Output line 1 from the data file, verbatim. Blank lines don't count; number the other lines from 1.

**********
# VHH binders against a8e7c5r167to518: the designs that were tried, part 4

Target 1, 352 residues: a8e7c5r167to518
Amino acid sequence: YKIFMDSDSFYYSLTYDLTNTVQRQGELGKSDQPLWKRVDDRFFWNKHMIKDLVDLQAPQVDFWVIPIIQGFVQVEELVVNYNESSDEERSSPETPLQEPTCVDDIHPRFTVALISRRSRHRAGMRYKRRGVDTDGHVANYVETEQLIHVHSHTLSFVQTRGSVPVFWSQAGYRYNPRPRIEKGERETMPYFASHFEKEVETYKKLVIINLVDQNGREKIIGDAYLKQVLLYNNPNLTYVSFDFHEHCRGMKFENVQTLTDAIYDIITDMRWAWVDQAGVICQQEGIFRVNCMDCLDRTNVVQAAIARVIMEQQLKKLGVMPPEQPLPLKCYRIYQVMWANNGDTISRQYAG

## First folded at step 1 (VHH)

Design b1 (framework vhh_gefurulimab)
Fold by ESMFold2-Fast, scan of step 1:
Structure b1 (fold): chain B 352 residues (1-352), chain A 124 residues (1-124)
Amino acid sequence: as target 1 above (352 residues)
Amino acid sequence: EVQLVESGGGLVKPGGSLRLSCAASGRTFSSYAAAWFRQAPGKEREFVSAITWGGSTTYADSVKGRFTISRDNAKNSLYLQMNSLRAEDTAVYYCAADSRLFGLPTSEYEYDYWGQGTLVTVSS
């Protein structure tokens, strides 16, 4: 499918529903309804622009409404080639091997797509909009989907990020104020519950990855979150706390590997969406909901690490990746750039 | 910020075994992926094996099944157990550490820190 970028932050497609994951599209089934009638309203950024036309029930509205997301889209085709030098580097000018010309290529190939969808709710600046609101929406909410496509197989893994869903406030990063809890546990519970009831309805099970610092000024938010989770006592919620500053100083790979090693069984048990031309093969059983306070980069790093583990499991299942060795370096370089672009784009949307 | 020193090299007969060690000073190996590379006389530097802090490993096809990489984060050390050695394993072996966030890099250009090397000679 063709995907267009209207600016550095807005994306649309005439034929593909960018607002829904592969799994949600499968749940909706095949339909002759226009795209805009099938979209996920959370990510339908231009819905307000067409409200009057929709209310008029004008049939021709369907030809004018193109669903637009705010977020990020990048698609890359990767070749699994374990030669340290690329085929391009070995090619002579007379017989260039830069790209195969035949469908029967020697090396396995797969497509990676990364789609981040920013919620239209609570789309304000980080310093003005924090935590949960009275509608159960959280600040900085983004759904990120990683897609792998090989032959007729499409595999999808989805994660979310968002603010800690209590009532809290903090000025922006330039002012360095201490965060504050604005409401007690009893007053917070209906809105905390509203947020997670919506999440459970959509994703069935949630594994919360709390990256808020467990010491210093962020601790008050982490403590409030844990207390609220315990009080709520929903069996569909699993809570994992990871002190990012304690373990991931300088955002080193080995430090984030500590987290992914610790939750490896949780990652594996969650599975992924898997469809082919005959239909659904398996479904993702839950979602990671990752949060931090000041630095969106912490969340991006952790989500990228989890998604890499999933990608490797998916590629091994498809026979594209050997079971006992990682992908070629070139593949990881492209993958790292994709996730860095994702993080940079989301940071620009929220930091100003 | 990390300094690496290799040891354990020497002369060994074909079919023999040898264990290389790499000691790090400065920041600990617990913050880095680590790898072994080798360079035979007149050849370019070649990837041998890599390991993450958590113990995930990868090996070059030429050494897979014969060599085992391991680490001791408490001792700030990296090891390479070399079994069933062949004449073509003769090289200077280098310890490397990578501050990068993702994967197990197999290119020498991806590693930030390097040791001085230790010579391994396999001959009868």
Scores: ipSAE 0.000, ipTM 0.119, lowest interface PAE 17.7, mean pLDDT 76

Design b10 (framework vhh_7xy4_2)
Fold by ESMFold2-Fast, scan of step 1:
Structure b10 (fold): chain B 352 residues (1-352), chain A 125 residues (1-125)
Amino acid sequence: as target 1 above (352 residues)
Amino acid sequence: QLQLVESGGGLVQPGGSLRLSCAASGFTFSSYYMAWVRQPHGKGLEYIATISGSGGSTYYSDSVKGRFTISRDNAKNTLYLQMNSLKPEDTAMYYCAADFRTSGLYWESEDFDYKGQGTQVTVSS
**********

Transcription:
# VHH binders against a8e7c5r167to518: the designs that were tried, part 4